Hover the heli in front of you, nose pointing away from you. Give it some gentle cycle stick in any direction. Now press the top left button once and try it again. The difference will be very obvious. You can also watch the little bars on the cyclic display; 3 for low rates, 4 for high rates.

No need to disassemble anything for mechanical trim. Just pop off the servo link from the ball on the swashplate and turn to shorten/lengthen the link as needed.

You might as well start to learn now - if you are going to fly you are going to have an 'unscheduled landing' sooner than later. Repair is easy once you get started. Don't fret about any of this, just fly and have fun. Cut the throttle on imminent crash to avoid (or at leasr minimize) damage.

regards . . . g

Enjoying and learning from this thread as I am in the same position, although I have already lengthened the aileron rod a couple of turns. Have not been able to Houver yet, to much wind and no room in the house.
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Old Sep 17, 2012, 08:28 PM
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The easiest way to see what the button does is to take it outside. While going full forward, press the silver button and you'll notice that it leans a bit more forward, and consequently, faster. Especially useful when you're flying against wind.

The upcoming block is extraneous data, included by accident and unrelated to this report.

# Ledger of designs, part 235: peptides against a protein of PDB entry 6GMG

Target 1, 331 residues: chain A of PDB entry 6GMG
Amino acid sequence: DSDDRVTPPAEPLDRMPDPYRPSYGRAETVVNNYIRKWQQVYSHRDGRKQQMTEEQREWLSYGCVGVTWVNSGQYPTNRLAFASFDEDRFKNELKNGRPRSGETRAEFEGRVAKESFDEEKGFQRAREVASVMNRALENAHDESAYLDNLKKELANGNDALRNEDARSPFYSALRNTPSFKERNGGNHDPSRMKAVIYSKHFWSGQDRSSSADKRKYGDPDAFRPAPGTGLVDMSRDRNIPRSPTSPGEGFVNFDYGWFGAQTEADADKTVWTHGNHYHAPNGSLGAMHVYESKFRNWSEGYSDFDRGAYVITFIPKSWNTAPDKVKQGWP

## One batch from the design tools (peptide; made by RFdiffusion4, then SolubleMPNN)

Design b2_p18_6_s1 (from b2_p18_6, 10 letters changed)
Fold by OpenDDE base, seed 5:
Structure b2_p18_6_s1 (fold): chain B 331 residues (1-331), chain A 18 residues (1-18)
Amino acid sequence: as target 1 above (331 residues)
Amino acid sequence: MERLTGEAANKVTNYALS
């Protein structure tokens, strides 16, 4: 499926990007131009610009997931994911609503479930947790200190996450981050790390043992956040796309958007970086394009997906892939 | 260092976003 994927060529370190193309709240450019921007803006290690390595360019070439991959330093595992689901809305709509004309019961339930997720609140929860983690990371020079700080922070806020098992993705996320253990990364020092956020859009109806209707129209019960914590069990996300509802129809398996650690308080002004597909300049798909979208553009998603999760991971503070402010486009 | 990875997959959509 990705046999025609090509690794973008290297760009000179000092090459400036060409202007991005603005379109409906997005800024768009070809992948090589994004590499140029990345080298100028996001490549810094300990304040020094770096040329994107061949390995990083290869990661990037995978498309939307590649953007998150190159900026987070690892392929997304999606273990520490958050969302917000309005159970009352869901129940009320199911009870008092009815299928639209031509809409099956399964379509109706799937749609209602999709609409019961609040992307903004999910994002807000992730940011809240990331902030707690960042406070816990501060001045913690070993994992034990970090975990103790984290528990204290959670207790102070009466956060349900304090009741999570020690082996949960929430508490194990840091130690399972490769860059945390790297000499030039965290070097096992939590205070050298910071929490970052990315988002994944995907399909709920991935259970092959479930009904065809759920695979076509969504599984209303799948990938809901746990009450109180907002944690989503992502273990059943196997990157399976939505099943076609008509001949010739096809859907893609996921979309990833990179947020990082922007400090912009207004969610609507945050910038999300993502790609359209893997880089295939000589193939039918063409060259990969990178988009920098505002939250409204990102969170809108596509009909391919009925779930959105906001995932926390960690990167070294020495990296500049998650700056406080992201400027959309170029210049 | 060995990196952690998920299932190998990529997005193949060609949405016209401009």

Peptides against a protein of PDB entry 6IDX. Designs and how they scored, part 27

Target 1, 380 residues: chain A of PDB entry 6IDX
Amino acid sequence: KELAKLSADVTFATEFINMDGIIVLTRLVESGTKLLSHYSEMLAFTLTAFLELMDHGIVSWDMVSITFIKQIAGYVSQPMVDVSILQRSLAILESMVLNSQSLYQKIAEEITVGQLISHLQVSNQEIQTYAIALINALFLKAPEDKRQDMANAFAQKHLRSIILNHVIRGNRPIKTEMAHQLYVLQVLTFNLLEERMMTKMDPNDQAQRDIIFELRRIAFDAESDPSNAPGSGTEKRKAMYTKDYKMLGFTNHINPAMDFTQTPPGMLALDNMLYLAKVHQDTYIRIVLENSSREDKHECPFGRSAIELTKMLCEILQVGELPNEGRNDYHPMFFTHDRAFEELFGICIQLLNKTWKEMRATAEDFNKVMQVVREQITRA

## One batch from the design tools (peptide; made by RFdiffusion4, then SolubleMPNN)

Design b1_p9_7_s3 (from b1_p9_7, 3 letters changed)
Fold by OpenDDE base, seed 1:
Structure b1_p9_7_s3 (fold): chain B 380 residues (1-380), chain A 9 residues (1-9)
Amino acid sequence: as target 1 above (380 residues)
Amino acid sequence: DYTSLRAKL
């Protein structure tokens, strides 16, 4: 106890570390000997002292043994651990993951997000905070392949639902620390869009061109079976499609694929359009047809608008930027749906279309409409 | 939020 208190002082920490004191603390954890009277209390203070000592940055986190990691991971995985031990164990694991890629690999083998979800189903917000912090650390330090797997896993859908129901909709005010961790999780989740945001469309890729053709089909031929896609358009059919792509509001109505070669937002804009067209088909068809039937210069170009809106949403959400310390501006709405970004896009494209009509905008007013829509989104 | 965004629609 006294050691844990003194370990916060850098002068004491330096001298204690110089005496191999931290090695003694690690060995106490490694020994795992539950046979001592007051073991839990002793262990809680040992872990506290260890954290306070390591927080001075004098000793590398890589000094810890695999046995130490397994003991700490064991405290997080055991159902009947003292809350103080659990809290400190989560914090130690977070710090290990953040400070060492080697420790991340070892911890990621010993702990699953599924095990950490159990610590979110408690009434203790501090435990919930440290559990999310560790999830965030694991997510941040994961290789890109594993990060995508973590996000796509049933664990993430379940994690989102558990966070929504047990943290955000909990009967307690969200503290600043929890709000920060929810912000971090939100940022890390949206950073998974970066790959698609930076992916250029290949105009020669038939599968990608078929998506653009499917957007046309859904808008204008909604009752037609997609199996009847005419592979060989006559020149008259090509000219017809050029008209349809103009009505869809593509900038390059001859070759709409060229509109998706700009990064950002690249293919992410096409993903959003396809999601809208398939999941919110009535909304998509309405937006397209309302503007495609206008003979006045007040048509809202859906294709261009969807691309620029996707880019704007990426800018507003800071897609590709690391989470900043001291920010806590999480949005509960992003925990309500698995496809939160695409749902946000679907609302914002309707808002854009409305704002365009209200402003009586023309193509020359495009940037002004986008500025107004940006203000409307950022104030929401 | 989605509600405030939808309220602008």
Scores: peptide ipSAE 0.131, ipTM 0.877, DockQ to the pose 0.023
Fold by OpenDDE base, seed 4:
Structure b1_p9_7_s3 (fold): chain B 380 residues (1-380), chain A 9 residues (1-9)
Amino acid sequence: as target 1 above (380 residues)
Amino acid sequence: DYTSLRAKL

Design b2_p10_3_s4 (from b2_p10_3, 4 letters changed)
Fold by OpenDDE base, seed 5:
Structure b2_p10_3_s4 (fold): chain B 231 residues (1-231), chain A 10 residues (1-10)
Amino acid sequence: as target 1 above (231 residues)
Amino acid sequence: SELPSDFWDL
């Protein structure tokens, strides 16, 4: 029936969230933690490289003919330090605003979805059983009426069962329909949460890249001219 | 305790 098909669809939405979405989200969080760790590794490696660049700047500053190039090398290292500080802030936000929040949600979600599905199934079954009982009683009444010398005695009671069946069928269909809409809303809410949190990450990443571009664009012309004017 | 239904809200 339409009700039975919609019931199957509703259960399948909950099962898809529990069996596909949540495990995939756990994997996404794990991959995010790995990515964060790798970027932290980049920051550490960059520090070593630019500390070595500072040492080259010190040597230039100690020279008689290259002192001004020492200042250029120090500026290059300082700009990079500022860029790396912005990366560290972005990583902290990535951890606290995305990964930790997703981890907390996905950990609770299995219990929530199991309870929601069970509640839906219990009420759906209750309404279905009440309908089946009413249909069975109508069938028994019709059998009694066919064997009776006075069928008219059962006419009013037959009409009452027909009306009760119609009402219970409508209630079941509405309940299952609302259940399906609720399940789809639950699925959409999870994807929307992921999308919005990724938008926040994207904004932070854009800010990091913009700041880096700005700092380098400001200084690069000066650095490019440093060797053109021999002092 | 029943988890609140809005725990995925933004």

You don't have to trim your helicopter perfectly, that's really not possible in any heli. I've often found myself clicking back and forth on my GeniusCP because 'perfect tail hold' is between two trims, and that changes depending on the battery. If the heli is unbalanced enough that you notice it, then you can use the trim. Otherwise you can just leave it. The rudder trim is the one that you'll be adjusting the most. After flying the heli for a while, that's when you'll be proficient enough to notice the bias and compensate with the trims accordingy.

No need to drown yourself in info. Just relax and fly. You'll learn things as you go, and the heli will be able to survive it.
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Old Sep 24, 2012, 01:46 AM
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Well, have flown it enough now to be dangerous. On my last outing one of the magnets in the balance bar fell out, have new one on order ($2.04). Need info on putting new one on. I know there is a screw holding it on. Do I just pop the 2 linkage connections off/on ? Afraid to do repairs on it without explicit instructions because is so delicate.
Note that I also broke a landing skid leg. Think the glue job I did should work, as looks like replacing the skid requires replacing the battery holder as well.... and would require soldering the 2 wires to the main board. Correct?
Last question, to take the canopy off, do you just pop (pull) the plastic off the cross bars?
Thx.
P.S. One of the problems I have flying is that the heli seems to turn so quick when move rudder control, and also, when is any distance from me, can't tell whether is front of back of heli I see so don't know whether s/b forward or reverse to get back to me.